09/12/2009 05:12 am ET | Updated May 25, 2011

Cockeyed Optimism is Better Than Cynicism

Reading about the town meetings currently taking place across America, it's difficult to know what the high turnouts and active participation say about the state of democracy in America. The right wing of the Republican Party has embraced community organizing, the activity mocked by their candidates in the last elections. And they are good at it. Good ole fashioned talk-radio, supplemented by up-to-date social networking tactics have put many in Congress on the defensive. Union members are trying to respond, but apparently they aren't getting to the meeting halls early enough. With her characteristically nasty ridicule, Maureen Dowd in today's New York Times chides the Obama networks for failing to turn out folks to support the president. "The young grass-roots army that swept Obama into office," she writes, "has yet to mobilize now that the fight is about something complicated rather than a charismatic hope-monger. No, they can't?" Reliable Maureen -- always ready with cynical mockery.

The fact that people are mobilizing on behalf of issues of significant public import is a very good thing. When politics becomes just a spectator sport, the citizenship of each of us is diminished. But the cynicism with which this mobilization is taking place -- stoking fears of euthanasia panels and losing one's opportunity for basic health care -- will have even more profound corrosive effects on our public life. Creating fear among senior citizens about "big government, when they are already on a huge Federal program, is particularly noxious. Anger and fear are dangerous fuel with which to build a political firestorm. They burn away trust. These passions feed on themselves and undermine future possibilities of working together to overcome differences.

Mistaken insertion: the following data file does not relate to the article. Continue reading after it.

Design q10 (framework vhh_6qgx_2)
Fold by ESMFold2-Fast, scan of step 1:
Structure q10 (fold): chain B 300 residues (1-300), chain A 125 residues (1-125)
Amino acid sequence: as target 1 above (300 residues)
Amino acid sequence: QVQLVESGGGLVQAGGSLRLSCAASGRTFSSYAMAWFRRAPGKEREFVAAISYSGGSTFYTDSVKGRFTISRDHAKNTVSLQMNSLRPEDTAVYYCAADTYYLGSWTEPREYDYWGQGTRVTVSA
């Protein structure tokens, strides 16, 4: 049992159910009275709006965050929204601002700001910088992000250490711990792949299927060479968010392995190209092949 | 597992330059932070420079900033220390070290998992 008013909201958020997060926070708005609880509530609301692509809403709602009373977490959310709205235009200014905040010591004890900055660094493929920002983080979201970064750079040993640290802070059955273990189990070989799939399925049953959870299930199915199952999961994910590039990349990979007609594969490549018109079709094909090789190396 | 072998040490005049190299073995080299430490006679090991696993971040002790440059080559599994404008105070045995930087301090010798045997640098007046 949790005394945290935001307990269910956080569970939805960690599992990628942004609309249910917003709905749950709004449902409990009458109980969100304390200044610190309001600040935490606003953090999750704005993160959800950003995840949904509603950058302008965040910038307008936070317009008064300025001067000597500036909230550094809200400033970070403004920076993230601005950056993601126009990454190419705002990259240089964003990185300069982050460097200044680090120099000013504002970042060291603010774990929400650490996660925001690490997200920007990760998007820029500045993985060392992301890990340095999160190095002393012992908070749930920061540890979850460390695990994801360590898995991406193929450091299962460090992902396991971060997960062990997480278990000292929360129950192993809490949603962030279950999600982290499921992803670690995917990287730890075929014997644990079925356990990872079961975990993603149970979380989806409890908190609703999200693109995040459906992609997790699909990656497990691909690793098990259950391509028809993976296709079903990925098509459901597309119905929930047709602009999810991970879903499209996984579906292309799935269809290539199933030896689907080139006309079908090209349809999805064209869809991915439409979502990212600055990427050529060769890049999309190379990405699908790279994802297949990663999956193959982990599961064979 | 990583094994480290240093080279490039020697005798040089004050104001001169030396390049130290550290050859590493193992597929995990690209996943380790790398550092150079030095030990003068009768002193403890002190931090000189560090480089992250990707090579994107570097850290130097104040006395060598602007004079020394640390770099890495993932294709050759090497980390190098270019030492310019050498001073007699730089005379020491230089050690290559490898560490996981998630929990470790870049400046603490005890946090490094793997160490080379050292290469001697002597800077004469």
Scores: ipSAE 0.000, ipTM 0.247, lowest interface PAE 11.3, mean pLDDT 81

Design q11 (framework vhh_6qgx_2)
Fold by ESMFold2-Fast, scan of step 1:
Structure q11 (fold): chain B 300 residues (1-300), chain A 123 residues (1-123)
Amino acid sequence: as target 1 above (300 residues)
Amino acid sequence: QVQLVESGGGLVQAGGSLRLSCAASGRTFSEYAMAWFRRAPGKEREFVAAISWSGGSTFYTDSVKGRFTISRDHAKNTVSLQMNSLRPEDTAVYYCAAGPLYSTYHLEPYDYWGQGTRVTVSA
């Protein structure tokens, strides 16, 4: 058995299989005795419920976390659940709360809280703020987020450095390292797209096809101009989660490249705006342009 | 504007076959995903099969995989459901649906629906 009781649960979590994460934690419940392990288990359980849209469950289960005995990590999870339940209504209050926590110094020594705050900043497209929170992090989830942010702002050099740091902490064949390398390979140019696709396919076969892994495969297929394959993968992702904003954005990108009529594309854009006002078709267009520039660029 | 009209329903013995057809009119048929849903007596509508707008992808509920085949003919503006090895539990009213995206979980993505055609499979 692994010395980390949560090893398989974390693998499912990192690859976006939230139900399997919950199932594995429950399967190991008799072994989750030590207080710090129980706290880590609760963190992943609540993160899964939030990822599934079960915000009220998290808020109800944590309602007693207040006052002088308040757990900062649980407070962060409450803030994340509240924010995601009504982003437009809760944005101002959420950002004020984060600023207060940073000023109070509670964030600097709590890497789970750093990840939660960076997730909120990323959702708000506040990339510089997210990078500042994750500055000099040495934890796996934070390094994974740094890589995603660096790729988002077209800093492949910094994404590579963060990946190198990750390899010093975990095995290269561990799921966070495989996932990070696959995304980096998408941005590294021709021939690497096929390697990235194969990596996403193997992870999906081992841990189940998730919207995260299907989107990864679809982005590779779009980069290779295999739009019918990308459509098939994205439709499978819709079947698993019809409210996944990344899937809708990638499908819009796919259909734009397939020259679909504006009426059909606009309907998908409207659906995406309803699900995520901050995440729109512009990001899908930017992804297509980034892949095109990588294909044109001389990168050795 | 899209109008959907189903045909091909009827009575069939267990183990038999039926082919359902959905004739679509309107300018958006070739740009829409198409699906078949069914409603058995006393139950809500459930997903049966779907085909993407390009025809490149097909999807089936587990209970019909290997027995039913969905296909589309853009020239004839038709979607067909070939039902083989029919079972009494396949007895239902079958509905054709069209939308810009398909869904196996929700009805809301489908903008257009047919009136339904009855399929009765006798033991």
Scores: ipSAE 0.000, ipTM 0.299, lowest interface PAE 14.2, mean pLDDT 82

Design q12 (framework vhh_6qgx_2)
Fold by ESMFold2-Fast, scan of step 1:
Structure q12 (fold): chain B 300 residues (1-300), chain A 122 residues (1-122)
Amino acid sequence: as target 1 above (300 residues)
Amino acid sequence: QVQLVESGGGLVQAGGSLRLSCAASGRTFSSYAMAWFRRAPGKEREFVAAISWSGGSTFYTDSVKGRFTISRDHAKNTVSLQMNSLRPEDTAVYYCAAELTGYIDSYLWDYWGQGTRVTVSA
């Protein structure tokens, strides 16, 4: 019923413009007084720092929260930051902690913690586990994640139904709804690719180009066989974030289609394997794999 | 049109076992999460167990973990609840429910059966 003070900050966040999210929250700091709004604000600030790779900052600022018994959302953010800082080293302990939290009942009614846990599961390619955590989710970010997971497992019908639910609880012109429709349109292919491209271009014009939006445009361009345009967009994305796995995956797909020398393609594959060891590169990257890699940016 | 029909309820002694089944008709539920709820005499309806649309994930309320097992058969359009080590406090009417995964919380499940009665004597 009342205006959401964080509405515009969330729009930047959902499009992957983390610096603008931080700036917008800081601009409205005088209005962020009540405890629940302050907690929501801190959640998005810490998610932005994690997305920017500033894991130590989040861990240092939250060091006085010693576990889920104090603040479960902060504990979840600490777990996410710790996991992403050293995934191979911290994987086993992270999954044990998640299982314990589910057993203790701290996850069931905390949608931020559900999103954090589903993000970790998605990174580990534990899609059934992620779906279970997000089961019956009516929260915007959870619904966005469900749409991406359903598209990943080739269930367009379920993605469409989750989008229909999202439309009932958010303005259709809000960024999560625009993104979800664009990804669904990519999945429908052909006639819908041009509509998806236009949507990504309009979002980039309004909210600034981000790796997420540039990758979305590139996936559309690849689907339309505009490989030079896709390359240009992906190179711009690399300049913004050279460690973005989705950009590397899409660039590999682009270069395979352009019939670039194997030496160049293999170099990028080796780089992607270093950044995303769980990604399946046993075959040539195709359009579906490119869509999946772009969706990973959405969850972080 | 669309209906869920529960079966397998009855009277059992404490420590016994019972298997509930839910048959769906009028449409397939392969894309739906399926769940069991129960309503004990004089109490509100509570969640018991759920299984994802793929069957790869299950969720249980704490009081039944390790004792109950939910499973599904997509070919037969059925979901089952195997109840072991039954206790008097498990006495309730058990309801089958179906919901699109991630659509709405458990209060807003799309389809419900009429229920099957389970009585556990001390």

But am I just labeling this mobilizing "cynical" because I don't share the political views of those who worry that because of big government we will soon be "standing on line to buy toilet paper" (NYT, 8/11)? What makes Limbaugh's or Palin's call to right-wing shock troops, for example, any more cynical than the messages I get almost every morning via email from team Obama? Is cynicism merely in the eye of the beholder?

There are two tests we might use to make the distinction between cynical manipulation and organizing based on shared belief. The first is simple: does the person asking you to join the fray have her facts straight? Are there really euthanasia panels planned? Since the answer is clearly "no," the person using the lie to promote action is being cynical. Sometimes it's hard to tell, and there is plenty of room for debate in something as complicated as health care reform. But often it's not hard to tell. We must expose how lies are used to generate fear.

This leads to the second test. Is the person promoting action trying to make you angry and afraid, as opposed to hopeful and pragmatic? If the organizer is basing his inspiration on fear and anger, you can bet that the possibilities for cynical manipulation have jumped sky high. I know these are far from airtight tests. Cynicism, of course, exists on the left as well as the right; hope or courage can also be manipulated. But fear and anger are far more combustible.

I started thinking about an escape from cynicism this week when I saw an exuberant summer stock presentation of that great Rogers and Hammerstein musical South Pacific. There is a wonderful moment when Nurse Nellie realizes that she can't just "wash that man right out of her hair," and says that she is indeed "in love with a wonderful guy." Nellie isn't afraid of being in "a conventional dither" or of being "a cliché comin true" because she's over the moon about her guy. But South Pacific isn't just as corny as Kansas in August. The show reminds us that "you have to be carefully taught" to hate. But it rejects hate and prejudice as the music soars. Unafraid of being a "cockeyed optimist," South Pacific dreams that prejudice can be overcome.

I know we can't sing our way through raucous town meetings in which fears have been stoked that we are becoming "another Soviet Union." But we can use some of the cockeyed optimism that still inspired hope for change in the wake of WW II. In Hammerstein's words, you don't have to be "stuck like a dope/With a thing called hope." If we can expose the lies of manipulation without stooping to cynical mockery, we might have a chance to build something in common in which we can really believe.